Health Department discusses rabies 9.17

Written by David Green.

Several Fulton County residents have had to begin a series of post-exposure rabies shots due to encounters with bats and a raccoon.

One individual was bitten while removing a burr from the fur of a baby raccoon, while another reached out for what appeared to be a piece of paper and was startled when a bat bit her finger.  Others have awakened to find bats in their bedrooms. In each case, the animals were not available to be tested and could potentially carry rabies.

The individuals bitten are under the care of a physician and are receiving a series of five injected doses of vaccine.  Infection with the rabies virus can be deadly. In 2007, 86 animals in Ohio were confirmed positive for rabies. Bats were the most commonly confirmed rabid animal, with 66 reported positive.

Rabies is typically found in wildlife, such as bats, skunks, and raccoons, but family pets can contract rabies from contact with rabid wildlife. It is important for all pet owners to make sure that their pets are properly immunized. The rabies virus attacks the nerves and brain tissue of most animals. Sick animals spread the virus through saliva. People and animals can be infected when the virus-laden saliva gets into a wound, usually through a bite.

For indoor bat encounters, first determine if there has been any possibility of person or pet contact, such as a bite or scratch, with the bat or if the bat may have been in close proximity to an unattended young child or sleeping or impaired person, or was in a room with an unattended pet. If such possibilities cannot be ruled out, a professional animal control company should be contacted to capture the bat. Bats can be tested for rabies if the head is not severely damaged.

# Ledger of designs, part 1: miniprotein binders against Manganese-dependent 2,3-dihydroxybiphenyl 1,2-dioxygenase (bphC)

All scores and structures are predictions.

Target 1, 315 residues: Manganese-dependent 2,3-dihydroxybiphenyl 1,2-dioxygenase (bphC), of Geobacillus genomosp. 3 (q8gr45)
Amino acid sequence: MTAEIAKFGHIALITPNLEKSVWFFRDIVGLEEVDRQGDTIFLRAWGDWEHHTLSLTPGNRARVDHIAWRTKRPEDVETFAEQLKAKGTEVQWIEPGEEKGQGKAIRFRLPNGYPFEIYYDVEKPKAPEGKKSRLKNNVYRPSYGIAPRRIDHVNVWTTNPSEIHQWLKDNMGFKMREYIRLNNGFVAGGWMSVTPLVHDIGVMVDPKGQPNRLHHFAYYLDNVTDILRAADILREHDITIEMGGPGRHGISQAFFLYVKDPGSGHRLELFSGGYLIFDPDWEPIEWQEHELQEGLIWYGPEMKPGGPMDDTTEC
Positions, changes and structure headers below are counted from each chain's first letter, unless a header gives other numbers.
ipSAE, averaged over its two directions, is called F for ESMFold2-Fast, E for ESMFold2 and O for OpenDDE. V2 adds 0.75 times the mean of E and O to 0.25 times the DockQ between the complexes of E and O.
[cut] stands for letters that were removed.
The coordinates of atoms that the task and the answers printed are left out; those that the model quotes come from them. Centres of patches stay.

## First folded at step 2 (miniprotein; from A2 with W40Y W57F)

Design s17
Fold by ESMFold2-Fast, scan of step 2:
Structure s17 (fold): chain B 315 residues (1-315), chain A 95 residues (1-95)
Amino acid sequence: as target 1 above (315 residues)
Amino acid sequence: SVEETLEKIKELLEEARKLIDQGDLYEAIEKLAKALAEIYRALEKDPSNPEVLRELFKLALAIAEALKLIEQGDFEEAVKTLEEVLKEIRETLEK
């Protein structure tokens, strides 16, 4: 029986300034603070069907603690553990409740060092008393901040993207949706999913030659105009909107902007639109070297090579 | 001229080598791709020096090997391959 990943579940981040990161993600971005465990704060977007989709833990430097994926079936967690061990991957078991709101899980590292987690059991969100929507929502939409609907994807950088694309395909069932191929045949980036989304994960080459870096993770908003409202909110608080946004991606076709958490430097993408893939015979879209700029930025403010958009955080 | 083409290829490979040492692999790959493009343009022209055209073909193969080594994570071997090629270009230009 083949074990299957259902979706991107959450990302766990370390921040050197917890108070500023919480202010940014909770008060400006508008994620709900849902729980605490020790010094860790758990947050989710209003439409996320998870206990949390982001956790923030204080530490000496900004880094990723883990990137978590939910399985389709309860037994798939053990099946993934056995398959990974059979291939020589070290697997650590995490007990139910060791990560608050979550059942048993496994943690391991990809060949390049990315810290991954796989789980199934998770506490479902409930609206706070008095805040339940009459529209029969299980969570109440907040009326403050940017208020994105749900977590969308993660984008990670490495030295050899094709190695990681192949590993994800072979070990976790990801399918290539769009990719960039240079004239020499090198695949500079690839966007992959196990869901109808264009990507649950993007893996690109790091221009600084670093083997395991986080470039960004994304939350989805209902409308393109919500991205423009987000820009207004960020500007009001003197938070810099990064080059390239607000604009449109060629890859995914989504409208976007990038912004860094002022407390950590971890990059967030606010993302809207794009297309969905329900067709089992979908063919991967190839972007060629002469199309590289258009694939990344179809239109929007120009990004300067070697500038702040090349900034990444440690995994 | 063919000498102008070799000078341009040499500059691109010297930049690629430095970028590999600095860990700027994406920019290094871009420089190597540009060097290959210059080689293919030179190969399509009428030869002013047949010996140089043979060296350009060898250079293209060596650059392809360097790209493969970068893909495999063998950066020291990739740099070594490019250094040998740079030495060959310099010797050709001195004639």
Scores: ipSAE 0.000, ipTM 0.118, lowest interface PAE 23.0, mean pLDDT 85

If professional help is unavailable, use the following precautions to capture the bat safely without damaging its head.  Close windows, the door to the room and closet doors, and wait for the bat to land.  Wearing gloves, cover the bat with a coffee can or similar container. Slide a piece of cardboard under the can trapping the bat, and tape the cardboard tightly to the can. Contact the Fulton County Health Department at 419/337-0915 to arrange examination of the bat.

If you have confirmed that there was no possibility of human or domestic animal contact, it can be allowed to leave on its own. Close the room and closet doors, open windows, and observe the bat until it leaves.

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